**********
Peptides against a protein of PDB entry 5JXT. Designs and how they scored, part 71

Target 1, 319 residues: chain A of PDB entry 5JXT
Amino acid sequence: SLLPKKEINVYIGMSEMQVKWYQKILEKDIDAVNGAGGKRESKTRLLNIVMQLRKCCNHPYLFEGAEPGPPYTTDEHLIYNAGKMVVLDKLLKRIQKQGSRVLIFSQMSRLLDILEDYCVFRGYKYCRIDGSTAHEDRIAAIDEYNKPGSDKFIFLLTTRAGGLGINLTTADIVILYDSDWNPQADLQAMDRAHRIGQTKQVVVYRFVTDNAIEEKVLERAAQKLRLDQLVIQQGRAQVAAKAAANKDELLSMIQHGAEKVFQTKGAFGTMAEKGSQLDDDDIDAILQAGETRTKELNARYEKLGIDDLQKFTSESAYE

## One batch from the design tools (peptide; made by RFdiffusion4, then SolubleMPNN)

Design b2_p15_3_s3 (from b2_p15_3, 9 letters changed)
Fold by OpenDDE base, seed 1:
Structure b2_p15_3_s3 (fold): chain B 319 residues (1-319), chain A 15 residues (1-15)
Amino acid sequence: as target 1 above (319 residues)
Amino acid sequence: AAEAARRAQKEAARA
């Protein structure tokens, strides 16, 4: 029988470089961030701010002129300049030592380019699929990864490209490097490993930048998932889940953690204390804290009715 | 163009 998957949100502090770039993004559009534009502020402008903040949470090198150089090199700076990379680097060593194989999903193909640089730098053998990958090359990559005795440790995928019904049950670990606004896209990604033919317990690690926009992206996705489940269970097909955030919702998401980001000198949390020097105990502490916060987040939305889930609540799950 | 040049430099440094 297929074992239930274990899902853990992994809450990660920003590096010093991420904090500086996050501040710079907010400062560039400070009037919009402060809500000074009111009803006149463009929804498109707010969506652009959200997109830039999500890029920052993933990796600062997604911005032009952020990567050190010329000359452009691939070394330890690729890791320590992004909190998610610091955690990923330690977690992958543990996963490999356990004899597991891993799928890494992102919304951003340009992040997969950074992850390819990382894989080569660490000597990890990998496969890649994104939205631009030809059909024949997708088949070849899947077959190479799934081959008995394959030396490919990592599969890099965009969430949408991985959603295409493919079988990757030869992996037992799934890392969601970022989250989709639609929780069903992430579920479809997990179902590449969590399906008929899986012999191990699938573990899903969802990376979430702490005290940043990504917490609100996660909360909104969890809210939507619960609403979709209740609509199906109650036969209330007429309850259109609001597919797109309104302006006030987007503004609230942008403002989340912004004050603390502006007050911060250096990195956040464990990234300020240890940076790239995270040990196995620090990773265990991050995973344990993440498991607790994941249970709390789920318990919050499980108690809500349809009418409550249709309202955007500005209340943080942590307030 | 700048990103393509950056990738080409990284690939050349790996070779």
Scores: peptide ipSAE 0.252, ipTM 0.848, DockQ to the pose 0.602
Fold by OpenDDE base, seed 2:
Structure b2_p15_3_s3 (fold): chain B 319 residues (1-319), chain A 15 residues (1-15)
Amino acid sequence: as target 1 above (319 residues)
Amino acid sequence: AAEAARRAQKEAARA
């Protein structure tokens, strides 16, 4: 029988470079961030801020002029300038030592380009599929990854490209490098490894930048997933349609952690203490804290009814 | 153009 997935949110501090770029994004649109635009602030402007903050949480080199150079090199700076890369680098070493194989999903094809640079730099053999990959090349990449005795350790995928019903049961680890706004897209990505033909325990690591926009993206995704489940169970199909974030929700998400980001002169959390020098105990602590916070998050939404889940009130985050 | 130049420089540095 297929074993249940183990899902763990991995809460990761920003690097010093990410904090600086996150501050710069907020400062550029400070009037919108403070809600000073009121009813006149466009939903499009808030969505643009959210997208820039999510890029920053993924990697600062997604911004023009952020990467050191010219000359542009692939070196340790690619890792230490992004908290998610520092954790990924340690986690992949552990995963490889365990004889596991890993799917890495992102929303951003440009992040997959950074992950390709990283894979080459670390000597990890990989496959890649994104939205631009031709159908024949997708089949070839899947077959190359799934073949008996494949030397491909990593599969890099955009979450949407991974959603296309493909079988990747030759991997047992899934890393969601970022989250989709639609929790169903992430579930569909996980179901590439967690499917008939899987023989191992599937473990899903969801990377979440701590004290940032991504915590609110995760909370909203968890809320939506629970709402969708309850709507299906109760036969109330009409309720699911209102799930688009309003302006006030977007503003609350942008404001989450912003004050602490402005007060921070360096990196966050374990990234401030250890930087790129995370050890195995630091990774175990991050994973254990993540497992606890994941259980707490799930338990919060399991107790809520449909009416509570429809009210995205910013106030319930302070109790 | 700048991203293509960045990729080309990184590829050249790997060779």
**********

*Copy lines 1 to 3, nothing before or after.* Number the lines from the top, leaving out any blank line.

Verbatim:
Peptides against a protein of PDB entry 5JXT. Designs and how they scored, part 71

Target 1, 319 residues: chain A of PDB entry 5JXT
Amino acid sequence: SLLPKKEINVYIGMSEMQVKWYQKILEKDIDAVNGAGGKRESKTRLLNIVMQLRKCCNHPYLFEGAEPGPPYTTDEHLIYNAGKMVVLDKLLKRIQKQGSRVLIFSQMSRLLDILEDYCVFRGYKYCRIDGSTAHEDRIAAIDEYNKPGSDKFIFLLTTRAGGLGINLTTADIVILYDSDWNPQADLQAMDRAHRIGQTKQVVVYRFVTDNAIEEKVLERAAQKLRLDQLVIQQGRAQVAAKAAANKDELLSMIQHGAEKVFQTKGAFGTMAEKGSQLDDDDIDAILQAGETRTKELNARYEKLGIDDLQKFTSESAYE